I was so hopeful and excited about this interview beforehand, like looking at a giant beautiful rose bud, and watching it bloom into glory larger throughout the interview. died on the vine. While I believe Michael was prepared with questions to "fertilize the interview", without "water when the sun shined" the interview suffered. Look at Michael's expressions on camera, most of the time he looks confused. When someone says they believe Etherum is the greatest opportunity they've seen, that's sunshine, WATER THE FLOWER!!! ASK WHY!! Instead this drifted from that topic to Healthcare, to patterns in 30 seconds. I love Realvision and when the interviews are on topic it's in a class by itself, the questions posed are followed up with specific follow-ups and I learn something. Come on Realvision, YOU ARE BETTER THAN THIS!!!
  • TA
    Trevor A.
    8 June 2018 @ 04:46
    This video was great, Mike Green is a treat and John Burbank is successfully reinventing himself through cryptocurrency. Monero is a crypto to keep an eye one. When I log in to RealVision lately I feel like I am sifting through a lot of trash to find gems like this interview. Raoul is forcing the production of videos that appeal to a false perception of millennials. As a 22 year old viewer I will tell you that making short form content to cater to millennials is useless. Focus on organic long form content, that is what is cool. My most recent RV subscription occurred at the previously high sub price and I am disappointed in the value I am getting now that RealVision has shifted toward short form content. I am still coming back for these long form pieces but if there is a continued shift to ten minute millennial focused content I will not resub this fall. Thank you for reading.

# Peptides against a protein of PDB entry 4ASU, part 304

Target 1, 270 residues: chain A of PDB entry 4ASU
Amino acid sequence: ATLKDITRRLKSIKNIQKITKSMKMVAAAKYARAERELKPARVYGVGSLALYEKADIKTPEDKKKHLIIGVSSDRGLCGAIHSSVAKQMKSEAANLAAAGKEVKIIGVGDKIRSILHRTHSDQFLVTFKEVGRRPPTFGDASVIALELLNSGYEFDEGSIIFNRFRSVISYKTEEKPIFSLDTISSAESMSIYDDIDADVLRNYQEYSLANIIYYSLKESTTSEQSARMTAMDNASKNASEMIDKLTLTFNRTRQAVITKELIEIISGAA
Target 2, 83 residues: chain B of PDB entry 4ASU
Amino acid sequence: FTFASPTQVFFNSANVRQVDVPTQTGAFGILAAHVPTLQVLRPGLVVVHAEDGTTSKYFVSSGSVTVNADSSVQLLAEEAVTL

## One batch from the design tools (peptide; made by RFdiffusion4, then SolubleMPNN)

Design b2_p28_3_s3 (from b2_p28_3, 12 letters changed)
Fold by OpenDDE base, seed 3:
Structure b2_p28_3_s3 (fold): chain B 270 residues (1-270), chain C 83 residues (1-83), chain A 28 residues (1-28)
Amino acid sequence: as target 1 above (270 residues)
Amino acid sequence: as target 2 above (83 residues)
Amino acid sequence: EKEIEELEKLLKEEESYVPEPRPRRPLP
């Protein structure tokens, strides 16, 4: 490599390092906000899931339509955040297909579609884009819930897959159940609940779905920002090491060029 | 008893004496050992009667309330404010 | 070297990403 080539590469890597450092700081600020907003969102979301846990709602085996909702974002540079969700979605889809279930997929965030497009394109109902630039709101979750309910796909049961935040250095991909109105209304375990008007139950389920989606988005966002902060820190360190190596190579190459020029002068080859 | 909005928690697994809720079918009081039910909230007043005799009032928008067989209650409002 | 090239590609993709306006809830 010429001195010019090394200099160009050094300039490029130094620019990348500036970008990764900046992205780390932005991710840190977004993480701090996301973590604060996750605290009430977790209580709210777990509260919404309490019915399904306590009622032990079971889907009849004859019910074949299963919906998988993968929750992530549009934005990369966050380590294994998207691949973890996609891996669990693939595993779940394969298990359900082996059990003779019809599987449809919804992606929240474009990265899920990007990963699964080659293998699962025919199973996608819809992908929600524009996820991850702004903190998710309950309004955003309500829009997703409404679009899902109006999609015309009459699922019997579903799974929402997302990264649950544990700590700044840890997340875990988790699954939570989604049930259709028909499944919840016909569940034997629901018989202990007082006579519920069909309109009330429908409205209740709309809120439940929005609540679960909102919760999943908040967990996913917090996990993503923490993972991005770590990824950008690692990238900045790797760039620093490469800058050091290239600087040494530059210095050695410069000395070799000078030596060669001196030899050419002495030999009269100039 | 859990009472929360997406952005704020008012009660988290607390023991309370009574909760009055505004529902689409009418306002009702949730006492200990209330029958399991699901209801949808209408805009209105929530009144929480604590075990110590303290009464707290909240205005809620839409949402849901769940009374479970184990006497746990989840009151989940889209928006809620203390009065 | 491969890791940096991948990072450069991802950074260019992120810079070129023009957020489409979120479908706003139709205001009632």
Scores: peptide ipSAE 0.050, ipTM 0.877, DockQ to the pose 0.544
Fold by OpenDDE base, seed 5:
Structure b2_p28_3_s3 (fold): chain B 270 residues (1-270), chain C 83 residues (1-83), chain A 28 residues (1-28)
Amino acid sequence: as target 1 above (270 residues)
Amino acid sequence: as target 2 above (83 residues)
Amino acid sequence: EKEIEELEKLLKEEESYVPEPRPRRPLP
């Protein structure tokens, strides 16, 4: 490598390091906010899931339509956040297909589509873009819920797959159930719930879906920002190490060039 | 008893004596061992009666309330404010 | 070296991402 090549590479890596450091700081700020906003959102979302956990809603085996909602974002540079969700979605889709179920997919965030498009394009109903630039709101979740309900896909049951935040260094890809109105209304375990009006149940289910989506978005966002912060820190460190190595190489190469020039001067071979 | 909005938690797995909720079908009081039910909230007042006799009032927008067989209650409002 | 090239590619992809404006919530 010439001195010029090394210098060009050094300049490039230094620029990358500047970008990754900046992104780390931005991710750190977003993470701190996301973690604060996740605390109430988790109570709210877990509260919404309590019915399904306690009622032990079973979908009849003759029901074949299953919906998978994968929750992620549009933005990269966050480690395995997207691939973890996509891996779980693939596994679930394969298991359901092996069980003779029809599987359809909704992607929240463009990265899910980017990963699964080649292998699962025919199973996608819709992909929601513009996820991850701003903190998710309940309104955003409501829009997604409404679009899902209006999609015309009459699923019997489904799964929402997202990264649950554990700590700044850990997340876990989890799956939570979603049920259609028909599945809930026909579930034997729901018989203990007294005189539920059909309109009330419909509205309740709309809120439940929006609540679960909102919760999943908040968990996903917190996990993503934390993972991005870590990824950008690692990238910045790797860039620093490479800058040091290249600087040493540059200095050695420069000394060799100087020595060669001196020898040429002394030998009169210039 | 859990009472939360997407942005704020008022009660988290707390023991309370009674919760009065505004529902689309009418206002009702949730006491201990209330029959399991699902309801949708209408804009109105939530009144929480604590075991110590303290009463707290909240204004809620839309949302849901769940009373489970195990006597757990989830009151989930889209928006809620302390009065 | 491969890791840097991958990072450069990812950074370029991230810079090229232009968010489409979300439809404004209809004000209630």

• TM
    Todd M.
    7 June 2018 @ 03:21
    Mike Green is flat out brilliant and my personal favorite interviewer. He makes staggering connections and when on you just see the Chess moves. I feel like he backed off Burbank a bit here and Mr. Burbank just does not shine through with his usual brilliance. Just not much real info hear here sadly. These crypto comments would have ben interesting 2-3+ years ago - today old news to no news and very little real real grip here. I feel like Mike throttled back.... More Mike Green with anyone, anytime!
  • mw
    mathias w.
    6 June 2018 @ 10:10
    Good interview, Mike Green is a great interviewer. Think more should have been said about John's massive underperformance in 2016/2017 while betting against commodities and anything China related. Would have been interesting to hear Johns view on why that happened (besides CB money printing) and more importantly what he learned from it.
  • AP
    Andrew P.
    5 June 2018 @ 16:56